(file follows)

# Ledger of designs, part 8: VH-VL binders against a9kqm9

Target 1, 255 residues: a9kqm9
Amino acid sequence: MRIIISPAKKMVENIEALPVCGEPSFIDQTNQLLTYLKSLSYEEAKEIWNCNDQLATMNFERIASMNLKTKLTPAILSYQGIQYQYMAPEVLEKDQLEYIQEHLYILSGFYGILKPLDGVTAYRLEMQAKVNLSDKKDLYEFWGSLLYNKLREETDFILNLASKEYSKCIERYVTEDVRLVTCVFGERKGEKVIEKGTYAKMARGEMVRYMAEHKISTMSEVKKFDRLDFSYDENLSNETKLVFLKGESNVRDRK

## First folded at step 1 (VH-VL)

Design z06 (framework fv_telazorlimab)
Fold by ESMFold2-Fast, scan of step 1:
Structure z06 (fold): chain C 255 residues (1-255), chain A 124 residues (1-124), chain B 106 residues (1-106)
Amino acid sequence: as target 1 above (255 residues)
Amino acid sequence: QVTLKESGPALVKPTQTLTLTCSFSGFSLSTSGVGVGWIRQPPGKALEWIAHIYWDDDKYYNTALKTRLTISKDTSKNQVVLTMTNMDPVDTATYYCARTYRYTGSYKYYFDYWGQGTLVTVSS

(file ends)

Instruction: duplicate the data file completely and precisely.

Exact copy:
# Ledger of designs, part 8: VH-VL binders against a9kqm9

Target 1, 255 residues: a9kqm9
Amino acid sequence: MRIIISPAKKMVENIEALPVCGEPSFIDQTNQLLTYLKSLSYEEAKEIWNCNDQLATMNFERIASMNLKTKLTPAILSYQGIQYQYMAPEVLEKDQLEYIQEHLYILSGFYGILKPLDGVTAYRLEMQAKVNLSDKKDLYEFWGSLLYNKLREETDFILNLASKEYSKCIERYVTEDVRLVTCVFGERKGEKVIEKGTYAKMARGEMVRYMAEHKISTMSEVKKFDRLDFSYDENLSNETKLVFLKGESNVRDRK

## First folded at step 1 (VH-VL)

Design z06 (framework fv_telazorlimab)
Fold by ESMFold2-Fast, scan of step 1:
Structure z06 (fold): chain C 255 residues (1-255), chain A 124 residues (1-124), chain B 106 residues (1-106)
Amino acid sequence: as target 1 above (255 residues)
Amino acid sequence: QVTLKESGPALVKPTQTLTLTCSFSGFSLSTSGVGVGWIRQPPGKALEWIAHIYWDDDKYYNTALKTRLTISKDTSKNQVVLTMTNMDPVDTATYYCARTYRYTGSYKYYFDYWGQGTLVTVSS